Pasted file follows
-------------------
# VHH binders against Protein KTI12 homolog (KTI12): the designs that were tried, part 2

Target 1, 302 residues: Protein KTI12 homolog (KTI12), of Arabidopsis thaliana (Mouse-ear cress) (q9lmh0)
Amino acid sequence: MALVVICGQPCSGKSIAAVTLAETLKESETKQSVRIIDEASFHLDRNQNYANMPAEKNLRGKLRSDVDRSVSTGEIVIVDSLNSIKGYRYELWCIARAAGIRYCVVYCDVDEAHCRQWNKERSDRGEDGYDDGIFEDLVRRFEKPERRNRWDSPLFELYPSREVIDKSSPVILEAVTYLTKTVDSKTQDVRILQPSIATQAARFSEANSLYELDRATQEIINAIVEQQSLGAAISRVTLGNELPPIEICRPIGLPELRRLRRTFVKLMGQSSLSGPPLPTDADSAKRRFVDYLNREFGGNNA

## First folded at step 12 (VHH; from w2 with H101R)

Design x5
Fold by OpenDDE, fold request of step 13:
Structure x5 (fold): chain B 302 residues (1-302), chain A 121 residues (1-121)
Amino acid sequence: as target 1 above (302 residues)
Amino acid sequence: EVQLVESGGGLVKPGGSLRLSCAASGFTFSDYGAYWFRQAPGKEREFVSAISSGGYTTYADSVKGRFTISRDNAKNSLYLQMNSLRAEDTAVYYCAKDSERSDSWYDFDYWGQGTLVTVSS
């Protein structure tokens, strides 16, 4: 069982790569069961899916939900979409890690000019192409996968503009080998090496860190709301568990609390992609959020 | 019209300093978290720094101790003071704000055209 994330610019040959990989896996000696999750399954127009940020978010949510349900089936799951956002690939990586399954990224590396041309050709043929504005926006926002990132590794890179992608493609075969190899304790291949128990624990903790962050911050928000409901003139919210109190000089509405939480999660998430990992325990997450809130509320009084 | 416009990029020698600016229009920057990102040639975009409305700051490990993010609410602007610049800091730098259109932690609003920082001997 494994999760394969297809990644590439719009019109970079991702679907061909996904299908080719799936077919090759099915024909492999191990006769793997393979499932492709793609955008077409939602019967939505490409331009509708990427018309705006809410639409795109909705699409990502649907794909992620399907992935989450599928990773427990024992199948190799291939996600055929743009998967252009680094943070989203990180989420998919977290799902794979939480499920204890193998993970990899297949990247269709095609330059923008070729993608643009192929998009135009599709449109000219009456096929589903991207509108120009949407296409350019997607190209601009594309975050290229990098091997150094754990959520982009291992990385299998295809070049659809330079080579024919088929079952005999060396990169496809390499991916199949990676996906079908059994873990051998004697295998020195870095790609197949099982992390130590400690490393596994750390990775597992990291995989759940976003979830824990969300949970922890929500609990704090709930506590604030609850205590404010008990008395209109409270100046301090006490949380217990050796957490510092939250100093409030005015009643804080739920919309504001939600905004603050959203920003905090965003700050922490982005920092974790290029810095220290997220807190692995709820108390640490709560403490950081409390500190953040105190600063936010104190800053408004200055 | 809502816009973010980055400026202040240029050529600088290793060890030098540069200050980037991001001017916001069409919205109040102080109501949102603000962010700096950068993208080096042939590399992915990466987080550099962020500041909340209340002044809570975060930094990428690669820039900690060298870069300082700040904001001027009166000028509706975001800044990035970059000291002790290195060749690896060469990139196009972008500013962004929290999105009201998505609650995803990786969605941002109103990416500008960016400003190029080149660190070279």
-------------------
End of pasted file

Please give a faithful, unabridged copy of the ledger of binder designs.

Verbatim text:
# VHH binders against Protein KTI12 homolog (KTI12): the designs that were tried, part 2

Target 1, 302 residues: Protein KTI12 homolog (KTI12), of Arabidopsis thaliana (Mouse-ear cress) (q9lmh0)
Amino acid sequence: MALVVICGQPCSGKSIAAVTLAETLKESETKQSVRIIDEASFHLDRNQNYANMPAEKNLRGKLRSDVDRSVSTGEIVIVDSLNSIKGYRYELWCIARAAGIRYCVVYCDVDEAHCRQWNKERSDRGEDGYDDGIFEDLVRRFEKPERRNRWDSPLFELYPSREVIDKSSPVILEAVTYLTKTVDSKTQDVRILQPSIATQAARFSEANSLYELDRATQEIINAIVEQQSLGAAISRVTLGNELPPIEICRPIGLPELRRLRRTFVKLMGQSSLSGPPLPTDADSAKRRFVDYLNREFGGNNA

## First folded at step 12 (VHH; from w2 with H101R)

Design x5
Fold by OpenDDE, fold request of step 13:
Structure x5 (fold): chain B 302 residues (1-302), chain A 121 residues (1-121)
Amino acid sequence: as target 1 above (302 residues)
Amino acid sequence: EVQLVESGGGLVKPGGSLRLSCAASGFTFSDYGAYWFRQAPGKEREFVSAISSGGYTTYADSVKGRFTISRDNAKNSLYLQMNSLRAEDTAVYYCAKDSERSDSWYDFDYWGQGTLVTVSS
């Protein structure tokens, strides 16, 4: 069982790569069961899916939900979409890690000019192409996968503009080998090496860190709301568990609390992609959020 | 019209300093978290720094101790003071704000055209 994330610019040959990989896996000696999750399954127009940020978010949510349900089936799951956002690939990586399954990224590396041309050709043929504005926006926002990132590794890179992608493609075969190899304790291949128990624990903790962050911050928000409901003139919210109190000089509405939480999660998430990992325990997450809130509320009084 | 416009990029020698600016229009920057990102040639975009409305700051490990993010609410602007610049800091730098259109932690609003920082001997 494994999760394969297809990644590439719009019109970079991702679907061909996904299908080719799936077919090759099915024909492999191990006769793997393979499932492709793609955008077409939602019967939505490409331009509708990427018309705006809410639409795109909705699409990502649907794909992620399907992935989450599928990773427990024992199948190799291939996600055929743009998967252009680094943070989203990180989420998919977290799902794979939480499920204890193998993970990899297949990247269709095609330059923008070729993608643009192929998009135009599709449109000219009456096929589903991207509108120009949407296409350019997607190209601009594309975050290229990098091997150094754990959520982009291992990385299998295809070049659809330079080579024919088929079952005999060396990169496809390499991916199949990676996906079908059994873990051998004697295998020195870095790609197949099982992390130590400690490393596994750390990775597992990291995989759940976003979830824990969300949970922890929500609990704090709930506590604030609850205590404010008990008395209109409270100046301090006490949380217990050796957490510092939250100093409030005015009643804080739920919309504001939600905004603050959203920003905090965003700050922490982005920092974790290029810095220290997220807190692995709820108390640490709560403490950081409390500190953040105190600063936010104190800053408004200055 | 809502816009973010980055400026202040240029050529600088290793060890030098540069200050980037991001001017916001069409919205109040102080109501949102603000962010700096950068993208080096042939590399992915990466987080550099962020500041909340209340002044809570975060930094990428690669820039900690060298870069300082700040904001001027009166000028509706975001800044990035970059000291002790290195060749690896060469990139196009972008500013962004929290999105009201998505609650995803990786969605941002109103990416500008960016400003190029080149660190070279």